Pentagon to Create New Cybersecurity Tools

Researchers are expected to unveil new tools allowing government organizations to quickly recover from “denial-of-service” attacks.

A top U.S. commander works on his computer inside a C-130 Hercules airplane on the way to Kabul. 
National Journal
Aug. 18, 2015, 8:18 a.m.

The Pentagon has in mind a three-pronged coun­ter­at­tack against a dec­ades-old form of cy­ber as­sault that con­tin­ues to para­lyze gov­ern­ment and in­dustry net­works, des­pite its low cost of some­times $10 a hit.

Be­gin­ning next spring, mil­it­ary-fun­ded re­search­ers are sched­uled to pro­duce new tools that would quickly en­able or­gan­iz­a­tions to bounce back from so-called dis­trib­uted deni­al-of-ser­vice at­tacks.

A re­cov­ery rate of at most 10 seconds is the goal, ac­cord­ing to the De­fense De­part­ment.

Today, at­tack­ers have a re­l­at­ively easy time aim­ing bogus traffic at com­puter serv­ers to knock them off­line. One reas­on is that com­puter sys­tems of­ten are con­sol­id­ated, mak­ing for a wide tar­get area. An­oth­er weak­ness is the pre­dict­able be­ha­vi­or of sys­tems that sup­port Web ser­vices. And fi­nally, cer­tain types of DDoS at­tacks that evince little ma­li­cious traffic go un­detec­ted.

Re­search­ers chosen by the De­fense Ad­vanced Re­search Pro­jects Agency will at­tempt to deny at­tack­ers such open­ings through a three-year pro­gram called Ex­treme DDoS De­fense, ac­cord­ing to Pentagon of­fi­cials. The tent­at­ive start date is April 1, 2016.

The sta­bil­ity of agency op­er­a­tions, bank­ing, on­line gam­ing and many oth­er daily activ­it­ies are at stake here.

A DDoS at­tack against Es­to­nia in 2007 al­legedly or­ches­trated by Rus­si­an-backed hack­ers downed gov­ern­ment and in­dustry In­ter­net ac­cess na­tion­wide for two weeks. More re­cently, crooks have be­gun of­fer­ing Lud­dites DDoS-for-hire ser­vices at sub­scrip­tion rates of $10-$300 a month, ac­cord­ing to journ­al­ist Bri­an Krebs.

Liz­ard Squad, a ma­jor pro­vider, al­legedly was be­hind sev­er­al per­sist­ent at­tacks on on­line gam­ing ser­vices Xbox and Play­Sta­tion. A string of 2011 cy­ber as­saults against Wall Street banks, in­clud­ing Cap­it­al One and Sun­Trust Banks, was at­trib­uted to Ir­a­ni­an hack­ers.

Just this month, at the an­nu­al Black Hat se­cur­ity con­fer­ence in Las Ve­gas, Trend Mi­cro re­search­ers said they ob­served at­tack­ers try­ing to over­power sys­tems in Wash­ing­ton that mon­it­or the phys­ic­al se­cur­ity of gas pumps. Luck­ily, the devices were fake “hon­ey­pot” traps.

“Re­sponses to DDoS at­tacks are too slow and manu­ally driv­en, with dia­gnos­is and for­mu­la­tion of fil­ter­ing rules of­ten tak­ing hours to for­mu­late and in­stan­ti­ate. In con­trast, mil­it­ary com­mu­nic­a­tion of­ten de­mands that dis­rup­tions be lim­ited to minutes or less,” DARPA of­fi­cials said in an Aug. 14 an­nounce­ment about the new pro­gram.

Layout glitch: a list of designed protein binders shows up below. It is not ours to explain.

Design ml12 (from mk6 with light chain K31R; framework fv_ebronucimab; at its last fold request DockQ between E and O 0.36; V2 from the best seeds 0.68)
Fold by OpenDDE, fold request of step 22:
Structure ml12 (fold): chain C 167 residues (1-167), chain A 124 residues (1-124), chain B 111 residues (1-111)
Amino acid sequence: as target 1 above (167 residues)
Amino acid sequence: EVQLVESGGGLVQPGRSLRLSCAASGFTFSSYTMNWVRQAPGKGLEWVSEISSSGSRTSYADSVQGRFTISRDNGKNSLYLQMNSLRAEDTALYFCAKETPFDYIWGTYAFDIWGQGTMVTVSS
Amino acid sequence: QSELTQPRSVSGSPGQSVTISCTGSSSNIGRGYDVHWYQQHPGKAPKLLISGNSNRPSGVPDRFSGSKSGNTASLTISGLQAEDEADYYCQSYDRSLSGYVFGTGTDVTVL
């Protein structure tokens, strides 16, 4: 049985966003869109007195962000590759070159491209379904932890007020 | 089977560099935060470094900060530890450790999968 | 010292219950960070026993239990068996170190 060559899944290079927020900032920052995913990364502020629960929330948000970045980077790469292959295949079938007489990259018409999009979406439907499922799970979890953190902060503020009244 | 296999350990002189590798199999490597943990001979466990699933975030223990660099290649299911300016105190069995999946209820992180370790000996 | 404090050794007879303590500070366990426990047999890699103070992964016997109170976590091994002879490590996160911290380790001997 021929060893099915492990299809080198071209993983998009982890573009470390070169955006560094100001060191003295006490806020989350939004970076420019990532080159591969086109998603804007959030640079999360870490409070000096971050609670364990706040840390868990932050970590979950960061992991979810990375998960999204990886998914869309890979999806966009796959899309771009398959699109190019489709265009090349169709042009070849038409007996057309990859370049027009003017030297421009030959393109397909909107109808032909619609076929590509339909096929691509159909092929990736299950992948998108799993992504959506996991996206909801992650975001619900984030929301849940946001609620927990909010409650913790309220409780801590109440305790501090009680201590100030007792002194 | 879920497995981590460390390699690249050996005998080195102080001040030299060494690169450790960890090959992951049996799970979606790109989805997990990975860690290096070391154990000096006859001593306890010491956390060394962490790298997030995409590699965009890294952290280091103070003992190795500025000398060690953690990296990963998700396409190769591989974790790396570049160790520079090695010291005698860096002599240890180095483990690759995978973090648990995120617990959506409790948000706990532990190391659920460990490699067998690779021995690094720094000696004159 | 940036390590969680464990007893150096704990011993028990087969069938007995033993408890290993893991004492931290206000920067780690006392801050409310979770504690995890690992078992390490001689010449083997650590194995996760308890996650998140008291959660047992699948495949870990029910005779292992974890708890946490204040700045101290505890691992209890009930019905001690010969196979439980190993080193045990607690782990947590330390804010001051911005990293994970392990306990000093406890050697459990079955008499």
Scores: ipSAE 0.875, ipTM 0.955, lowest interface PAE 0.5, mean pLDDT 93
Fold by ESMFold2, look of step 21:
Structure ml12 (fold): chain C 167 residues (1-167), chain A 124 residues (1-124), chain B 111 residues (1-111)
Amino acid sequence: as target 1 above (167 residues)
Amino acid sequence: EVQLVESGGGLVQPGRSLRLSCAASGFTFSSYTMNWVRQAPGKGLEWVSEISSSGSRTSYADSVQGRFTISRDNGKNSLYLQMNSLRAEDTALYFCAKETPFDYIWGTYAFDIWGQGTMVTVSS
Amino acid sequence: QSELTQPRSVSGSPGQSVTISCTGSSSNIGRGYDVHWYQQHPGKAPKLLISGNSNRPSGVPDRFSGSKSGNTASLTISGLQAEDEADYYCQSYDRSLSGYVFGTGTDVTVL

The fund­ing level for the pro­ject was not dis­closed but mul­tiple grants are ex­pec­ted to be awar­ded. In­ter­ested re­search­ers must sub­mit pro­pos­als by noon Oct. 13.

XD3 will en­deavor to thwart DDoS at­tacks by “dis­pers­ing cy­ber as­sets” in fa­cil­it­ies and on net­works, of­fi­cials said. Cur­rently, the prob­lem is that cloud com­put­ing ar­range­ments and oth­er crit­ic­al in­fra­struc­ture sys­tems “rely heav­ily on highly shared, cent­ral­ized serv­ers and data cen­ters,” they ad­ded.

The new tools also will try “dis­guising the char­ac­ter­ist­ics and be­ha­vi­ors of those as­sets” to com­plic­ate the plan­ning of DDoS launches, of­fi­cials said.

The trick with so-called “low-volume” DDoS at­tacks is they do not look like traffic over­loads. The ex­tern­al com­puter mes­sages seem be­nign but are ac­tu­ally ex­haust­ing a sys­tem’s memory or pro­cessors. One work­around here might be shar­ing in­form­a­tion among sys­tems that then can “de­cide col­lect­ively wheth­er at­tacks have oc­curred, and/or to de­term­ine what mit­ig­a­tions might be most ef­fect­ive,” of­fi­cials said.

One group of XD3 re­search­ers will be as­signed to in­spect the designs for un­in­ten­ded se­cur­ity holes.

Any­one want­ing to be a re­view­er must hold a top-secret clear­ance, ac­cord­ing to the con­tract rules.

“The ob­ject­ive of design re­views is the pro­act­ive iden­ti­fic­a­tion of weak­nesses and vul­ner­ab­il­it­ies that would re­duce the ef­fect­ive­ness of DDoS at­tack de­tec­tion or mit­ig­a­tion,” of­fi­cials said. The idea also is to “ap­prise per­formers of po­ten­tial DDoS at­tack meth­ods or fea­tures that they might not have con­sidered.”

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